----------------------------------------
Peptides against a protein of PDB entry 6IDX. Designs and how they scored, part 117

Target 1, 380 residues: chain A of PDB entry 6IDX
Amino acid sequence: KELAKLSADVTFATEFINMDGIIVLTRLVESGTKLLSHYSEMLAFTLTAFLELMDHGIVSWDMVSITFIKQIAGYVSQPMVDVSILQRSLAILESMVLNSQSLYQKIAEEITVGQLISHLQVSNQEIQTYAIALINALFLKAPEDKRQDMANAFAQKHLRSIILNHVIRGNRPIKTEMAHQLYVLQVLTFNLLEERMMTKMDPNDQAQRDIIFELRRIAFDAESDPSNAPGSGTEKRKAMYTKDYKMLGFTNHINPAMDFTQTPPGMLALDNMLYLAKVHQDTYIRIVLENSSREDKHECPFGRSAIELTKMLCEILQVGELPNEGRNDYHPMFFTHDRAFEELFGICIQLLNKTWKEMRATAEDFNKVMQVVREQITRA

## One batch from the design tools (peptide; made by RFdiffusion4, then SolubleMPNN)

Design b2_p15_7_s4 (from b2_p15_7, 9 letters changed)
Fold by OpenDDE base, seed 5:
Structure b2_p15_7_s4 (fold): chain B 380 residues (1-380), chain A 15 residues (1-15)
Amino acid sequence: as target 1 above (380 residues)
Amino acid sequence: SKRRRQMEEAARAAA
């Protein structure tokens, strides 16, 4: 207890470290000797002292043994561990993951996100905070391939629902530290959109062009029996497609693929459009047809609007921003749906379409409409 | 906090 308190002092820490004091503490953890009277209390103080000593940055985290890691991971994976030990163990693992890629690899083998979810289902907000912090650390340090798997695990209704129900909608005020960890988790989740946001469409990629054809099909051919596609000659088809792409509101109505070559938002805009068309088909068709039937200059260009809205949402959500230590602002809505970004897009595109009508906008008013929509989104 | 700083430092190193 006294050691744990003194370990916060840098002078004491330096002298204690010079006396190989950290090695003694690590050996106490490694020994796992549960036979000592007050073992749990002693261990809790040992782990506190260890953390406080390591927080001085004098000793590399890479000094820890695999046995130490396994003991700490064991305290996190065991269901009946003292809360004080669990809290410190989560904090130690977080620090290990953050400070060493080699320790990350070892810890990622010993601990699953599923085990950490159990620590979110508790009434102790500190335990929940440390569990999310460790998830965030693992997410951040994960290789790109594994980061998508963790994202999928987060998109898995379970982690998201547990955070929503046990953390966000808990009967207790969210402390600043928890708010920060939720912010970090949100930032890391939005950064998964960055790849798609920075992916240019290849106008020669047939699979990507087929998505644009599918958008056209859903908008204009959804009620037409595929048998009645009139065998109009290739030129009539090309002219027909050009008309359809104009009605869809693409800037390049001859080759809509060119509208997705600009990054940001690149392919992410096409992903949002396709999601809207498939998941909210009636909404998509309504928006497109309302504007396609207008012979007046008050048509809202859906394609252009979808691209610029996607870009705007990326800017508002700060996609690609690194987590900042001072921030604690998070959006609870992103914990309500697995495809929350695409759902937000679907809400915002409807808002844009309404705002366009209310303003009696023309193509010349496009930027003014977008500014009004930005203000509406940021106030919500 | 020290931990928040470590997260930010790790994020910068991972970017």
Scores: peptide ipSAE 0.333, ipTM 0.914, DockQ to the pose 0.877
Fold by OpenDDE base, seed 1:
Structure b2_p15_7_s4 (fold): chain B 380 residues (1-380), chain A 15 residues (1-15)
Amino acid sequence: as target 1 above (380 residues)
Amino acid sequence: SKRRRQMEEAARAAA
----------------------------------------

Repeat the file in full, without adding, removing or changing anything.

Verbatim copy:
Peptides against a protein of PDB entry 6IDX. Designs and how they scored, part 117

Target 1, 380 residues: chain A of PDB entry 6IDX
Amino acid sequence: KELAKLSADVTFATEFINMDGIIVLTRLVESGTKLLSHYSEMLAFTLTAFLELMDHGIVSWDMVSITFIKQIAGYVSQPMVDVSILQRSLAILESMVLNSQSLYQKIAEEITVGQLISHLQVSNQEIQTYAIALINALFLKAPEDKRQDMANAFAQKHLRSIILNHVIRGNRPIKTEMAHQLYVLQVLTFNLLEERMMTKMDPNDQAQRDIIFELRRIAFDAESDPSNAPGSGTEKRKAMYTKDYKMLGFTNHINPAMDFTQTPPGMLALDNMLYLAKVHQDTYIRIVLENSSREDKHECPFGRSAIELTKMLCEILQVGELPNEGRNDYHPMFFTHDRAFEELFGICIQLLNKTWKEMRATAEDFNKVMQVVREQITRA

## One batch from the design tools (peptide; made by RFdiffusion4, then SolubleMPNN)

Design b2_p15_7_s4 (from b2_p15_7, 9 letters changed)
Fold by OpenDDE base, seed 5:
Structure b2_p15_7_s4 (fold): chain B 380 residues (1-380), chain A 15 residues (1-15)
Amino acid sequence: as target 1 above (380 residues)
Amino acid sequence: SKRRRQMEEAARAAA
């Protein structure tokens, strides 16, 4: 207890470290000797002292043994561990993951996100905070391939629902530290959109062009029996497609693929459009047809609007921003749906379409409409 | 906090 308190002092820490004091503490953890009277209390103080000593940055985290890691991971994976030990163990693992890629690899083998979810289902907000912090650390340090798997695990209704129900909608005020960890988790989740946001469409990629054809099909051919596609000659088809792409509101109505070559938002805009068309088909068709039937200059260009809205949402959500230590602002809505970004897009595109009508906008008013929509989104 | 700083430092190193 006294050691744990003194370990916060840098002078004491330096002298204690010079006396190989950290090695003694690590050996106490490694020994796992549960036979000592007050073992749990002693261990809790040992782990506190260890953390406080390591927080001085004098000793590399890479000094820890695999046995130490396994003991700490064991305290996190065991269901009946003292809360004080669990809290410190989560904090130690977080620090290990953050400070060493080699320790990350070892810890990622010993601990699953599923085990950490159990620590979110508790009434102790500190335990929940440390569990999310460790998830965030693992997410951040994960290789790109594994980061998508963790994202999928987060998109898995379970982690998201547990955070929503046990953390966000808990009967207790969210402390600043928890708010920060939720912010970090949100930032890391939005950064998964960055790849798609920075992916240019290849106008020669047939699979990507087929998505644009599918958008056209859903908008204009959804009620037409595929048998009645009139065998109009290739030129009539090309002219027909050009008309359809104009009605869809693409800037390049001859080759809509060119509208997705600009990054940001690149392919992410096409992903949002396709999601809207498939998941909210009636909404998509309504928006497109309302504007396609207008012979007046008050048509809202859906394609252009979808691209610029996607870009705007990326800017508002700060996609690609690194987590900042001072921030604690998070959006609870992103914990309500697995495809929350695409759902937000679907809400915002409807808002844009309404705002366009209310303003009696023309193509010349496009930027003014977008500014009004930005203000509406940021106030919500 | 020290931990928040470590997260930010790790994020910068991972970017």
Scores: peptide ipSAE 0.333, ipTM 0.914, DockQ to the pose 0.877
Fold by OpenDDE base, seed 1:
Structure b2_p15_7_s4 (fold): chain B 380 residues (1-380), chain A 15 residues (1-15)
Amino acid sequence: as target 1 above (380 residues)
Amino acid sequence: SKRRRQMEEAARAAA